## Graphs, Gravitation

### Classwork

- We did some practice of getting stuff from log log graphs.
- I gave out this set of past paper questions about gravitation.
### Homework

- Continue your revision.

## Feedback

### Classwork

- We went through Section A Part 2 and Section B of the mock.
- We looked at a few other papers to practise working out the units for table headings and gradients etc.
- We also looked at the meaning of the gradient and the y intercept of a log log graph.
### Homework

- Continue your revision.

## EMPA Mock

### Classwork

- Those of you who had not already done the Part B yet did it today.
- We will go through it in tomorrow's lesson.
### Homework

- Continue your revision.

## Past paper questions + EMPA feedback Classwork

- We did some multiple choice past paper questions on further mechanics and went through this.
- We went through Section A Task 1 of the EMPA mock.
### Homework

- If you haven't done it yet, revise for EMPA Part B Mock on Monday.

## Catch Up

### Classwork

- I gave back the Unit 4 mock - will print the markscheme for you tomorrow.
- People caught up on missed papers + a few got ahead with the mock EMPA section B.
- The rest of you will complete Section B after the holidays.
### Homework

- Revise. Here are lots of past paper questions and here are the answers.
- The answers to the end of chapter questions in the textbook are here.

## Unit 2 Mock

### Classwork

- We did the mock.
### Homework

- No homework.

## EMPA Mock

### Classwork

- We did Section A Part 1 of the EMPA Mock.
### Homework

- Revise for mock next week.
- Please arrive promptly to the lesson on Monday or you will lose time for the mock.

## EMPA Mock

### Classwork

- We did Section A Part 2 of the EMPA Mock.
- We will do Section A Part 1 tomorrow.
### Homework

- Revise for mock next week.
- Please arrive promptly to the lesson on Monday or you will lose time for the mock.

## Generators, flux linkage and emf

### Classwork

- We went through the EMPA Part B and the questions from the HW. We derived numerous formulae for the flux linkage and emf for a rotating coil. We did a past paper question on flux and flux linkage. We discussed back emf in a motor (the start of this video gives a very simple explanation) and I started to discuss back emf in a transformer under no load - more on this later.
### Homework

- Print and complete these past paper questions and hand in before registration on Thurs. Revise for mock on Monday 23rd.
- Next week we will a mock EMPA practical and try to wrap up a few last things from the syllabus (three phase generator and eddy currents).

## EMPA Part B

### Classwork

- I will not be here on Monday. Please make sure you bring your Part A from the EMPA practice we did a few weeks ago.
- Collect the Part B from Lab 12 and complete it. Hand in to my pigeon hole when you are finished.
- DO NOT CHEAT AND LOOK UP THE MARKSCHEME - try to think about the answers carefully.
- Also collect your HW which I have marked and do any corrections. I have left some sample answers in Lab 12.
### Homework

- Watch this video about generators. If you don't do maths you can skip the differention bits, but watch the start (which shows the origin of the cosθ term) and the end (which shows the maximum value of emf).
- Make notes on the video and P127 (but not P128-9) - most importantly the formulae
NΦ = BANcosθ ε = ε _{0}sin(2πft) - Answer Q1-3 on P129 and hand in before reg on Tuesday.

## Faraday's Law

### Classwork

- We went through the HW sheet together.
- We made some notes on Faraday's Law and did some questions on P126.
### Homework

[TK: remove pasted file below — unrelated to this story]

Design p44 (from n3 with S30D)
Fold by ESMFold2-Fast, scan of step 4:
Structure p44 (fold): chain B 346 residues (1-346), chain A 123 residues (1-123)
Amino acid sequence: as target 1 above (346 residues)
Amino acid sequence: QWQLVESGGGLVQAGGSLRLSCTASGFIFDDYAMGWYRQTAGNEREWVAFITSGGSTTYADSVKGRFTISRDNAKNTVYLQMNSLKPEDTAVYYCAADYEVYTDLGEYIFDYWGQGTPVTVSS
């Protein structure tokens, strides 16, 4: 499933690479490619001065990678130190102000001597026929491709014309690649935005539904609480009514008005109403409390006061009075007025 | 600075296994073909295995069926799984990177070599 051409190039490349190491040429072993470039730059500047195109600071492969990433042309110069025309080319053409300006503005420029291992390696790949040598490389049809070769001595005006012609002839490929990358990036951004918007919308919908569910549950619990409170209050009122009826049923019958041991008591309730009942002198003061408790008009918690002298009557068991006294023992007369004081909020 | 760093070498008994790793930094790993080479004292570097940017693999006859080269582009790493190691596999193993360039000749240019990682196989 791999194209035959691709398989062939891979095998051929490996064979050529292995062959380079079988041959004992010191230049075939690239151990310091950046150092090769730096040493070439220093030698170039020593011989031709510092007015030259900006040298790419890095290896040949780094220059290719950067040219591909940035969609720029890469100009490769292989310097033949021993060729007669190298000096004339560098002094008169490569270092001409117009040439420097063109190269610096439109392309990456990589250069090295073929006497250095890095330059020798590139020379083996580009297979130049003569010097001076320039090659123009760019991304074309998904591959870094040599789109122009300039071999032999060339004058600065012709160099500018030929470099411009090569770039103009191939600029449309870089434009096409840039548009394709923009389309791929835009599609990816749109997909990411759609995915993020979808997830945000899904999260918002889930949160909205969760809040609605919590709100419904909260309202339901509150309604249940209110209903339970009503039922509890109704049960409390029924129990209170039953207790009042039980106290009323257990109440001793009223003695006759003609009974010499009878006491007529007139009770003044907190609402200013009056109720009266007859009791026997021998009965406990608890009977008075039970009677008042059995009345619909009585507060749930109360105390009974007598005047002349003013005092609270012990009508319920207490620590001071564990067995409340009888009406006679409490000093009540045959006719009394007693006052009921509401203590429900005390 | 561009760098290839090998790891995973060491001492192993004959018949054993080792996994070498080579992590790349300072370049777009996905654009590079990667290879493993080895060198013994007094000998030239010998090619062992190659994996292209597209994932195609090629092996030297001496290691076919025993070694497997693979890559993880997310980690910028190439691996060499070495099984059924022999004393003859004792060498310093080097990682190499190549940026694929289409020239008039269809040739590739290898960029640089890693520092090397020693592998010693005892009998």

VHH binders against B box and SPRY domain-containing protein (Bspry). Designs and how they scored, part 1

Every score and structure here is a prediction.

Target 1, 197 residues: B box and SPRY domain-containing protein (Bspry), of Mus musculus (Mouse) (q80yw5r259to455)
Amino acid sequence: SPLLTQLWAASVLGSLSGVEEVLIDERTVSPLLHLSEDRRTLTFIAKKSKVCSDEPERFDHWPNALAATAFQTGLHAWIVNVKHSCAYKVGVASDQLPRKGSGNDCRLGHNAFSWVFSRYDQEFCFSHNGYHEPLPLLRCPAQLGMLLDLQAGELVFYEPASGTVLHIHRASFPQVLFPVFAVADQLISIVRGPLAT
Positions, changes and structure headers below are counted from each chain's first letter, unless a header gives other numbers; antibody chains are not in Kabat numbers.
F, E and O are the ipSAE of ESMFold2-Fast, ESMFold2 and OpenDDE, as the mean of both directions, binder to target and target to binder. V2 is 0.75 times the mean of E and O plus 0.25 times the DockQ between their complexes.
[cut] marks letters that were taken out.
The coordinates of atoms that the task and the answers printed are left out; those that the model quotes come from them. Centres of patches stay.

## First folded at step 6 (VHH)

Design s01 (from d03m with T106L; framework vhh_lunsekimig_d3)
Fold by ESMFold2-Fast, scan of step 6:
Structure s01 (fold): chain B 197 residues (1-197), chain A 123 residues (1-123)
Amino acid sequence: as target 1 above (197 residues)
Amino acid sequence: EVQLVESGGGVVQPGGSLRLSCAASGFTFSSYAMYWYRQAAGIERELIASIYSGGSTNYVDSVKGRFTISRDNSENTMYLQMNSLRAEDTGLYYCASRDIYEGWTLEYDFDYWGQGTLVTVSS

- Read P130-132 about transformers. As far as I know, you don't need to be able to do the derivation on P130.
- You can watch this video if you like.
- Make notes on these pages (should be quick - apart from the derivation it is VERY similar to what you have done at GCSE).
- Answer Q1-3 on P132 and hand in on Thursday morning.

## Electromagnetic Induction

### Classwork

- We did the first two sides of this sheet and went through the answers together.
- We went through the HW.
- We started to talk about the voltage induced across the ends of a loop or coil.
### Homework

- Complete the second two sides of the sheet linked to above. Bring to tomorrow's lesson.

## The generator effect

### Classwork

- We made some notes on the generator effect, and generating a voltage (emf) in a straight wire and in a coil.
- Here is a quick video about the generator effect though he uses a right hand rule that's different from ours, but it still gives the same result.
- We experimented with a coil and a magnet to see what factors affect the size and direction of the induced voltage.
- We started to make notes on Lenz's law.
### Homework

- Read P120-121 and add to your notes if necessary.
- Watch this video about Lenz's law and use P.123 to add to your notes.
*IMPORTANT:*in this video the guy uses a left hand grip rule - he does not mention it, but this works for ELECTRON CURRENT. We use either the right hand grip rule or the rule on P.123 for electromagnet current, because AQA always seems to deal with CONVENTIONAL CURRENT.- Answer Q1 and Q3 on P122. Bring to next lesson.

## Presentations

### Classwork

- We listened to all the presentations - well done for being organized with this.
- We started some questions about the motion of charged particles in magnetic fields.
### Homework

- Go through the notes from the talks and bring any quetions you have to next lesson.
- Finish the questions we started in class and bring to next lesson.

## Circular orbits in magnetic fields

### Classwork

- We went through the HW and added more detail to a few answers.
- We looked at the Hall effect question (Q4b) and calculated the Hall voltage, assuming that the semiconductor was 1mm wide.
- We derived the formula
r = mv/BQ for the radius of the orbit of a charged particle in a magnetic field. - We answered Q1-2 on P115.
### Homework

- Prepare a short presentation (2-3 minutes) to be given next lesson. It does not have to use powerpoint.
- NP+AM Cyclotron
- CM+NC Synchrotron
- ER+JE+NG Mass spectrometer
- PO+SM Cathode ray oscilloscope
- The first priority is to explain how magnetic fields are used (since that's what we are doing now).
- The second priority is to explain any use of electric fields, since we just learned about them.